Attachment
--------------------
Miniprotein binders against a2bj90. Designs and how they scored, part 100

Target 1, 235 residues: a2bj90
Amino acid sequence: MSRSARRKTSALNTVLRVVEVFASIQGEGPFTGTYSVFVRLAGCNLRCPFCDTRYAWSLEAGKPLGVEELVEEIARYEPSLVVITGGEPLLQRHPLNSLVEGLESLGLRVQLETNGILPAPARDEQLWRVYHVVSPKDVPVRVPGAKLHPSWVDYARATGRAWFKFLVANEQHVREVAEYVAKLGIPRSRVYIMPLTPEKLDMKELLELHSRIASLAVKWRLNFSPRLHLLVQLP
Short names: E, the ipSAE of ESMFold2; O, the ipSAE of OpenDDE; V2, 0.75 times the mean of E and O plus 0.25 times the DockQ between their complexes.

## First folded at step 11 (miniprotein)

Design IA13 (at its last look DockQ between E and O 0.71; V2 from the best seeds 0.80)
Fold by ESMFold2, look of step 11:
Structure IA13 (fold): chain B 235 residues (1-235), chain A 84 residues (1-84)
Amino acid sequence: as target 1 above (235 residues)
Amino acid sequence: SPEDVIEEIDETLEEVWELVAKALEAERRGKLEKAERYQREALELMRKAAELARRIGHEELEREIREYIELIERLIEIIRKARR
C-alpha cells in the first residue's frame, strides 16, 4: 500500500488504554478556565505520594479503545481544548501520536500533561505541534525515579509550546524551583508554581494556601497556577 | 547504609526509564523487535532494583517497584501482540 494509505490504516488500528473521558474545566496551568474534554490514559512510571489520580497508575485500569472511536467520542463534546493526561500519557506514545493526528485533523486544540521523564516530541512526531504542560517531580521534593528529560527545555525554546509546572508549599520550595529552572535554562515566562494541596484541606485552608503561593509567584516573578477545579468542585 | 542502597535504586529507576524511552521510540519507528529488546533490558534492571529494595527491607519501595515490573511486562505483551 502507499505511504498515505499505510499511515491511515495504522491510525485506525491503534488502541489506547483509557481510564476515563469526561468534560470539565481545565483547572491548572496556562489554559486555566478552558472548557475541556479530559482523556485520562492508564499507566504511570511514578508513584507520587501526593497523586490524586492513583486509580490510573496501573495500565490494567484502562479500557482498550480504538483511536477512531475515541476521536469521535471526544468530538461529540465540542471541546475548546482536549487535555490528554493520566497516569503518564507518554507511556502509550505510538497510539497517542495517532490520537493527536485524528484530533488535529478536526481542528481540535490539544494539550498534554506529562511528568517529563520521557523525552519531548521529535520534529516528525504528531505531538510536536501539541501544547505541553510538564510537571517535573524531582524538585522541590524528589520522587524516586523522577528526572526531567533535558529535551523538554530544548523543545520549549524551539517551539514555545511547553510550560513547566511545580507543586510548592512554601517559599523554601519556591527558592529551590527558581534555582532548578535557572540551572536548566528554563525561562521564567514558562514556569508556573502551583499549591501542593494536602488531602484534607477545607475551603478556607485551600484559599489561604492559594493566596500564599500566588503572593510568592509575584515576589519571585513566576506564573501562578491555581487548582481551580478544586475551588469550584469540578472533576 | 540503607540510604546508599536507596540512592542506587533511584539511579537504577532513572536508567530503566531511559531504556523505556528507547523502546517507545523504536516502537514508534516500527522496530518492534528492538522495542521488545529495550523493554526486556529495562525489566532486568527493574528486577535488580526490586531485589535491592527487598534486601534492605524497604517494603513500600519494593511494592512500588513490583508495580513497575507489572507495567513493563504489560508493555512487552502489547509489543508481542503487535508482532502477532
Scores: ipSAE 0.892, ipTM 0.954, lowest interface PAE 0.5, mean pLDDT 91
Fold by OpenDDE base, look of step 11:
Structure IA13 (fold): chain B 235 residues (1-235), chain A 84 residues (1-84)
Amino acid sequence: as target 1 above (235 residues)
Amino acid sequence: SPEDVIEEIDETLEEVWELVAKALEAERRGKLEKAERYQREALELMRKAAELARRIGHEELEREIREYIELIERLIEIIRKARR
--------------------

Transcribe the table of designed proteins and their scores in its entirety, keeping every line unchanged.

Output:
Miniprotein binders against a2bj90. Designs and how they scored, part 100

Target 1, 235 residues: a2bj90
Amino acid sequence: MSRSARRKTSALNTVLRVVEVFASIQGEGPFTGTYSVFVRLAGCNLRCPFCDTRYAWSLEAGKPLGVEELVEEIARYEPSLVVITGGEPLLQRHPLNSLVEGLESLGLRVQLETNGILPAPARDEQLWRVYHVVSPKDVPVRVPGAKLHPSWVDYARATGRAWFKFLVANEQHVREVAEYVAKLGIPRSRVYIMPLTPEKLDMKELLELHSRIASLAVKWRLNFSPRLHLLVQLP
Short names: E, the ipSAE of ESMFold2; O, the ipSAE of OpenDDE; V2, 0.75 times the mean of E and O plus 0.25 times the DockQ between their complexes.

## First folded at step 11 (miniprotein)

Design IA13 (at its last look DockQ between E and O 0.71; V2 from the best seeds 0.80)
Fold by ESMFold2, look of step 11:
Structure IA13 (fold): chain B 235 residues (1-235), chain A 84 residues (1-84)
Amino acid sequence: as target 1 above (235 residues)
Amino acid sequence: SPEDVIEEIDETLEEVWELVAKALEAERRGKLEKAERYQREALELMRKAAELARRIGHEELEREIREYIELIERLIEIIRKARR
C-alpha cells in the first residue's frame, strides 16, 4: 500500500488504554478556565505520594479503545481544548501520536500533561505541534525515579509550546524551583508554581494556601497556577 | 547504609526509564523487535532494583517497584501482540 494509505490504516488500528473521558474545566496551568474534554490514559512510571489520580497508575485500569472511536467520542463534546493526561500519557506514545493526528485533523486544540521523564516530541512526531504542560517531580521534593528529560527545555525554546509546572508549599520550595529552572535554562515566562494541596484541606485552608503561593509567584516573578477545579468542585 | 542502597535504586529507576524511552521510540519507528529488546533490558534492571529494595527491607519501595515490573511486562505483551 502507499505511504498515505499505510499511515491511515495504522491510525485506525491503534488502541489506547483509557481510564476515563469526561468534560470539565481545565483547572491548572496556562489554559486555566478552558472548557475541556479530559482523556485520562492508564499507566504511570511514578508513584507520587501526593497523586490524586492513583486509580490510573496501573495500565490494567484502562479500557482498550480504538483511536477512531475515541476521536469521535471526544468530538461529540465540542471541546475548546482536549487535555490528554493520566497516569503518564507518554507511556502509550505510538497510539497517542495517532490520537493527536485524528484530533488535529478536526481542528481540535490539544494539550498534554506529562511528568517529563520521557523525552519531548521529535520534529516528525504528531505531538510536536501539541501544547505541553510538564510537571517535573524531582524538585522541590524528589520522587524516586523522577528526572526531567533535558529535551523538554530544548523543545520549549524551539517551539514555545511547553510550560513547566511545580507543586510548592512554601517559599523554601519556591527558592529551590527558581534555582532548578535557572540551572536548566528554563525561562521564567514558562514556569508556573502551583499549591501542593494536602488531602484534607477545607475551603478556607485551600484559599489561604492559594493566596500564599500566588503572593510568592509575584515576589519571585513566576506564573501562578491555581487548582481551580478544586475551588469550584469540578472533576 | 540503607540510604546508599536507596540512592542506587533511584539511579537504577532513572536508567530503566531511559531504556523505556528507547523502546517507545523504536516502537514508534516500527522496530518492534528492538522495542521488545529495550523493554526486556529495562525489566532486568527493574528486577535488580526490586531485589535491592527487598534486601534492605524497604517494603513500600519494593511494592512500588513490583508495580513497575507489572507495567513493563504489560508493555512487552502489547509489543508481542503487535508482532502477532
Scores: ipSAE 0.892, ipTM 0.954, lowest interface PAE 0.5, mean pLDDT 91
Fold by OpenDDE base, look of step 11:
Structure IA13 (fold): chain B 235 residues (1-235), chain A 84 residues (1-84)
Amino acid sequence: as target 1 above (235 residues)
Amino acid sequence: SPEDVIEEIDETLEEVWELVAKALEAERRGKLEKAERYQREALELMRKAAELARRIGHEELEREIREYIELIERLIEIIRKARR